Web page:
chap 1-RC2-sec

chap 1-RC2-sec - final say in matters The first private...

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Explain the relationship between the SEC and the various private sector standard-setting bodies that have, over time, been delegated the responsibility for setting accounting standards. Can you think of any reasons why the SEC has delegated this responsibility rather than set standards directly? The Securities and Exchange Commission (SEC) was created by Congress from the 1934 Securities Exchange Act. The SEC was formed in order to remove insufficient and misleading financial statement information, which is what caused the stock market crash of 1929. Congress gave the SEC both the power and responsibility for setting accounting and reporting standards for companies whose securities are publicly traded. The SEC has delegated the primary responsibility for setting accounting standards to the private sector. By doing this, the SEC still has power to force a change in a standard as well as have the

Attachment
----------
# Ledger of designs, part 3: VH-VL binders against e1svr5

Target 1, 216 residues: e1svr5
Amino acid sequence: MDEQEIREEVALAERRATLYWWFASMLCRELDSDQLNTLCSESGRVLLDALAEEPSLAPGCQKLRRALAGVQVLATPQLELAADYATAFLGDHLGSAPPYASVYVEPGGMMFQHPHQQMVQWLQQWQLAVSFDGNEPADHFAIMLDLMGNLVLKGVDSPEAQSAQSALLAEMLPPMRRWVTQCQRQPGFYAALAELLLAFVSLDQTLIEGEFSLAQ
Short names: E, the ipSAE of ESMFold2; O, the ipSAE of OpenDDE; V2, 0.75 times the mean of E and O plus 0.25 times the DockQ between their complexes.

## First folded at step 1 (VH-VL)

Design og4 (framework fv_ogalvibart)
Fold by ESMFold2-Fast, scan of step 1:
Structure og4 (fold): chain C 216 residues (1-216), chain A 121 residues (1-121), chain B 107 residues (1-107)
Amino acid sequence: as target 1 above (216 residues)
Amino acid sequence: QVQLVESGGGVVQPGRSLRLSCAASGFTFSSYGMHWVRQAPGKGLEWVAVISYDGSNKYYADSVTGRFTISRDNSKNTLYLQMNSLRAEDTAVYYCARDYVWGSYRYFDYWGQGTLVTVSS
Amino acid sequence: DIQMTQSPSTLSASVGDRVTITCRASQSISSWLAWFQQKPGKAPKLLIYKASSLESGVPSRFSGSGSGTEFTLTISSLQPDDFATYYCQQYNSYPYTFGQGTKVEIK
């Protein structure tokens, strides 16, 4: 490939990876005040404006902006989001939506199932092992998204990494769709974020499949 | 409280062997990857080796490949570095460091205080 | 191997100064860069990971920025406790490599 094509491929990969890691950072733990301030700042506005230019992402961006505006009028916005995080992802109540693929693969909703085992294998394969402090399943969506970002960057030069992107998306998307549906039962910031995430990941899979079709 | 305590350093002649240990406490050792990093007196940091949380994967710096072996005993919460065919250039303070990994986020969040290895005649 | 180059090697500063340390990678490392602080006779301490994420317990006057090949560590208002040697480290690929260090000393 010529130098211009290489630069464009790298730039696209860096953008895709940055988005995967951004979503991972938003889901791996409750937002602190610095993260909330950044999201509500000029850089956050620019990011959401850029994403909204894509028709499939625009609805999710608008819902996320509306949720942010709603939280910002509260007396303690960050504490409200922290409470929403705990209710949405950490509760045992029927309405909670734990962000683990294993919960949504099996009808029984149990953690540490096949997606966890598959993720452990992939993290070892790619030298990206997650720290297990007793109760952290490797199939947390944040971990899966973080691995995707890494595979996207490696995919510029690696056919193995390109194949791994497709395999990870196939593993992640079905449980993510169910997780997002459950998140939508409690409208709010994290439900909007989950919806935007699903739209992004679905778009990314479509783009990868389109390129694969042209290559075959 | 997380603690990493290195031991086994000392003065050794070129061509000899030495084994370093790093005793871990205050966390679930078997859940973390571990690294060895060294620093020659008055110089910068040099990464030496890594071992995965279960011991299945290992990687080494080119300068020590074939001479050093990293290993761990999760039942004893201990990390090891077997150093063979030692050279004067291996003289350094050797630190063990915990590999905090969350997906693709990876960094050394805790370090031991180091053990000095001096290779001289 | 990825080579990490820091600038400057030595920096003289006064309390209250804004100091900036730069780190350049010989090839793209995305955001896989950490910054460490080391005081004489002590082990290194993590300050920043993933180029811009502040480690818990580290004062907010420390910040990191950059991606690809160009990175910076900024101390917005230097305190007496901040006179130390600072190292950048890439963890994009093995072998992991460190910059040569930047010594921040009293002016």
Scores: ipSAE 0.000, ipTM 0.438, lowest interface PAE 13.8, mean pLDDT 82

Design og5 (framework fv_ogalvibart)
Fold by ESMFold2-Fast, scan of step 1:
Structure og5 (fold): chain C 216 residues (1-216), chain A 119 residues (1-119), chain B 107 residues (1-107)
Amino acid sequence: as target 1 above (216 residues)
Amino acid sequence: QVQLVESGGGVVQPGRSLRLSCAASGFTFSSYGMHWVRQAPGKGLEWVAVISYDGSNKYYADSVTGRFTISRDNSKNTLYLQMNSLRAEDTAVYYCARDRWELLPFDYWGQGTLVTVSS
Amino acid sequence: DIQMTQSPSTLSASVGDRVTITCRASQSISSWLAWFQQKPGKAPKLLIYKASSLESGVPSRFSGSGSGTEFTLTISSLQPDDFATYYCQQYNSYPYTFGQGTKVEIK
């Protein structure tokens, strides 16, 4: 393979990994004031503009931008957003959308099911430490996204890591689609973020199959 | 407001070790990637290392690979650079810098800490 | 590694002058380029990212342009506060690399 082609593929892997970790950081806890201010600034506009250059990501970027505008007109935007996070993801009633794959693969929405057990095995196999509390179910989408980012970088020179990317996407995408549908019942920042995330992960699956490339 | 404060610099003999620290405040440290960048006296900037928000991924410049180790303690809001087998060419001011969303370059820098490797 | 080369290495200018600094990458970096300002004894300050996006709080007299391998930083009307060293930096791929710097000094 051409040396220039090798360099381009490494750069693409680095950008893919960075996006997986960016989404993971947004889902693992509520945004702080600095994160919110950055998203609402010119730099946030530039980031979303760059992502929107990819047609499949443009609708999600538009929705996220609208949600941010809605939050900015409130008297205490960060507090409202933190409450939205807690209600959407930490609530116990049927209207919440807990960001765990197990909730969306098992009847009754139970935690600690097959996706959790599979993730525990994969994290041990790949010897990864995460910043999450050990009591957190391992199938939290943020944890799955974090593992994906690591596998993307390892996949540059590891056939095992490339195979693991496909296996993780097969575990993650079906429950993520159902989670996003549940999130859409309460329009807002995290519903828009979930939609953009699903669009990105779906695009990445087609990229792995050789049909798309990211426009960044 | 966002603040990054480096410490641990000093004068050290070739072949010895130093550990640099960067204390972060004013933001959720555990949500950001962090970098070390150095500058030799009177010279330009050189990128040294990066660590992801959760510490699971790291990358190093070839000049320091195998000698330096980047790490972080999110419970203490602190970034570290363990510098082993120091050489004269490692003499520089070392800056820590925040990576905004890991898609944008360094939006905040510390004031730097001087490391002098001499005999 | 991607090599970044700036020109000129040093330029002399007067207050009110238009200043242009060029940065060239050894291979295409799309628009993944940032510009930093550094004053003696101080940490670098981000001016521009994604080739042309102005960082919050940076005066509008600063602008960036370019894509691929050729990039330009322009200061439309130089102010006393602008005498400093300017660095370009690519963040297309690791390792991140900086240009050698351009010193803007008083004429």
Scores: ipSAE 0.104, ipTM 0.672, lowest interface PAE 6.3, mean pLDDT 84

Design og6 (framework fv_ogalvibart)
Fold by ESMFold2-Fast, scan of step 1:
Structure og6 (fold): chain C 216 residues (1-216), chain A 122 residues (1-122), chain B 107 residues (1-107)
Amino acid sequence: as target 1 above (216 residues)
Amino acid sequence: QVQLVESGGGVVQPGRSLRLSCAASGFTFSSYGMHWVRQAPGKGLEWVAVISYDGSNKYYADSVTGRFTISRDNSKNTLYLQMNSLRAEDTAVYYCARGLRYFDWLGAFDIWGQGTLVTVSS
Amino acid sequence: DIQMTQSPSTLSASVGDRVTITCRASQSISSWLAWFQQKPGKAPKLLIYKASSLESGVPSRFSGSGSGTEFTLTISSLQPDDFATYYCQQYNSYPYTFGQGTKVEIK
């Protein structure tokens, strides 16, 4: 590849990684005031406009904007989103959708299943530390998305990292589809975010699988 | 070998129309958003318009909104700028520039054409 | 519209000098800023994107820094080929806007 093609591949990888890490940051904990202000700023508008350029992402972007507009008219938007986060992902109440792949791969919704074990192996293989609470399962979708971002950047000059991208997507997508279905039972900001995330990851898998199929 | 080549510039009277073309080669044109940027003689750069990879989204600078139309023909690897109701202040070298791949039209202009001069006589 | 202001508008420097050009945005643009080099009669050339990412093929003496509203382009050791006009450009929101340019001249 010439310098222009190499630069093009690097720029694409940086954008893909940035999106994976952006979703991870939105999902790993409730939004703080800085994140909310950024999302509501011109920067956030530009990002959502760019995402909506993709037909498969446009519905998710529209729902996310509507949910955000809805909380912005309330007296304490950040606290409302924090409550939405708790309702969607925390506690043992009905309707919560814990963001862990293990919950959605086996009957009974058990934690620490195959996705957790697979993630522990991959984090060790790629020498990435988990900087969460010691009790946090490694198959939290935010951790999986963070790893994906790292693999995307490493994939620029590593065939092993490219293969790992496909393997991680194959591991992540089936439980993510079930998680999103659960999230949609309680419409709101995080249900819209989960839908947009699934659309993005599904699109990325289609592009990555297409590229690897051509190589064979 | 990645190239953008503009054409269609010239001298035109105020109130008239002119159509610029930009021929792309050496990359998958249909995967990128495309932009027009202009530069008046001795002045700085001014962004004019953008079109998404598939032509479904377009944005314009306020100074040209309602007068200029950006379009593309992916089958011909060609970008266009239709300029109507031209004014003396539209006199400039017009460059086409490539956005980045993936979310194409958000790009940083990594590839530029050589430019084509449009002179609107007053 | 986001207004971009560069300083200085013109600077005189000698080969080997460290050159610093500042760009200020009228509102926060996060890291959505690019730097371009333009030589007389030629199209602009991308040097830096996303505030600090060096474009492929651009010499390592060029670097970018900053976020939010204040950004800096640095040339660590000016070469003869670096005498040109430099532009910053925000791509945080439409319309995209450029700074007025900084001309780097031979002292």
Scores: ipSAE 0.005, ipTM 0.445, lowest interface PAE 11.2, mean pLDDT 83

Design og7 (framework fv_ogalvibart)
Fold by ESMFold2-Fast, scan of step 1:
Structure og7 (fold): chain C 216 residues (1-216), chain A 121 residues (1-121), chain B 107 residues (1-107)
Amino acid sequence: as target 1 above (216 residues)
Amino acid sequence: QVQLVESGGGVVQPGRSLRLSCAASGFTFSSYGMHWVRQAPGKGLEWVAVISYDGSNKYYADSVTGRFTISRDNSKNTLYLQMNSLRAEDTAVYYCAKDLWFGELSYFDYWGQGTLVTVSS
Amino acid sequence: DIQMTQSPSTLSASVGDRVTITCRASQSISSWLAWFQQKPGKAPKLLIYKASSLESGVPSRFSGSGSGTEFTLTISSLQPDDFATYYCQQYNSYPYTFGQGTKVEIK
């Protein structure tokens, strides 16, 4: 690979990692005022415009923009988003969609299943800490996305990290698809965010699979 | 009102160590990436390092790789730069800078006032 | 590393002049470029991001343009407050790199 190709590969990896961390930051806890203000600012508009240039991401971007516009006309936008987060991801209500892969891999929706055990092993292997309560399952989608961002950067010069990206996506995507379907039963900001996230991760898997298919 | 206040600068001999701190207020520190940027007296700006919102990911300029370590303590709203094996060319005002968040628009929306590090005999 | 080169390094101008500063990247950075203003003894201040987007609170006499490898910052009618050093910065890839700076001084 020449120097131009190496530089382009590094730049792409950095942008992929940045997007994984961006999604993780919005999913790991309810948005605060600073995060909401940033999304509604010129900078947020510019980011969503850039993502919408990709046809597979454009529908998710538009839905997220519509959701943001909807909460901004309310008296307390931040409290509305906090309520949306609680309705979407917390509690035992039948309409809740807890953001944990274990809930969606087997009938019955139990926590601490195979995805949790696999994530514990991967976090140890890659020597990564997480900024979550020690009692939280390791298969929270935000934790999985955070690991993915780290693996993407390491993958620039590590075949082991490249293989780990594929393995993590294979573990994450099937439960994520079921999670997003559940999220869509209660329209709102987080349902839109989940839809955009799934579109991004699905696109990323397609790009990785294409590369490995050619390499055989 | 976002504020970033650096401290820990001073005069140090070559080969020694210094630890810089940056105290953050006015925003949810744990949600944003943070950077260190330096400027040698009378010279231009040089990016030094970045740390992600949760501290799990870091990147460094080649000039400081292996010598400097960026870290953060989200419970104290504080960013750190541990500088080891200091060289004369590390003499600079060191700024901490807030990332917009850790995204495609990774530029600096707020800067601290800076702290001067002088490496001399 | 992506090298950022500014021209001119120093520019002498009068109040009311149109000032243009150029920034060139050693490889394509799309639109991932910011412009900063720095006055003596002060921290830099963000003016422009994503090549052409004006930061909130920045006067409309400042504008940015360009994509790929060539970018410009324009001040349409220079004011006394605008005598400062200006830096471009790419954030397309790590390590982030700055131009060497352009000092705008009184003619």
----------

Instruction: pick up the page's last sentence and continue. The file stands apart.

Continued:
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Unformatted text preview: final say in matters. The first private sector body to take the job of setting accounting standards was the Committee on Accounting Procedure (CAP), which was a committee of the American Institute of Accountants (AIA). The AIA was renamed the American Institute of Certified Public Accountants (AICPA). Later, the Accounting Principles Board (APB) replaced the CAP. It is necessary to have these private sectors to set the accounting standards for several reasons. First off, its never a good idea to have one group in charge of everything and making all the rules; this is how dictatorships and monopolies are started. By having these sectors, a system of balance is created. Also, it would be a big task and burden to give all the responsibility to the SEC for set the standards directly....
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